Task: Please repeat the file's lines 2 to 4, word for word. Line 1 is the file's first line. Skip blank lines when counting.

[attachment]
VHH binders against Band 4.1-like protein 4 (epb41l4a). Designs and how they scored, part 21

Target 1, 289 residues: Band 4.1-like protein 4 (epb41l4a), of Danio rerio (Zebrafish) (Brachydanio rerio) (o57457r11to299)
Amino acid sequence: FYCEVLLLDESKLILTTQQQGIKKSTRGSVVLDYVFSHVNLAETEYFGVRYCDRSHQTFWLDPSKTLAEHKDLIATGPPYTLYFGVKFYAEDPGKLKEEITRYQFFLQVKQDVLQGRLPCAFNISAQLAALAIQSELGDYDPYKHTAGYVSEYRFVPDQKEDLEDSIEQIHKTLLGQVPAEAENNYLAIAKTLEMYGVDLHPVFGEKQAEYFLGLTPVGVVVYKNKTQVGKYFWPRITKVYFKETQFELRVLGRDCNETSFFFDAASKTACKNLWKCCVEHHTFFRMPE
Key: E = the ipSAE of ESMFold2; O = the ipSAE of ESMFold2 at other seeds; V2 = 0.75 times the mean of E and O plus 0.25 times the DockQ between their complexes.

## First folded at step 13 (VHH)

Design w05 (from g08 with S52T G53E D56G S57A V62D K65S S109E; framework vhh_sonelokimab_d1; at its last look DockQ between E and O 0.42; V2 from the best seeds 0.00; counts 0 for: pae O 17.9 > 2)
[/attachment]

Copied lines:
Target 1, 289 residues: Band 4.1-like protein 4 (epb41l4a), of Danio rerio (Zebrafish) (Brachydanio rerio) (o57457r11to299)
Amino acid sequence: FYCEVLLLDESKLILTTQQQGIKKSTRGSVVLDYVFSHVNLAETEYFGVRYCDRSHQTFWLDPSKTLAEHKDLIATGPPYTLYFGVKFYAEDPGKLKEEITRYQFFLQVKQDVLQGRLPCAFNISAQLAALAIQSELGDYDPYKHTAGYVSEYRFVPDQKEDLEDSIEQIHKTLLGQVPAEAENNYLAIAKTLEMYGVDLHPVFGEKQAEYFLGLTPVGVVVYKNKTQVGKYFWPRITKVYFKETQFELRVLGRDCNETSFFFDAASKTACKNLWKCCVEHHTFFRMPE
Key: E = the ipSAE of ESMFold2; O = the ipSAE of ESMFold2 at other seeds; V2 = 0.75 times the mean of E and O plus 0.25 times the DockQ between their complexes.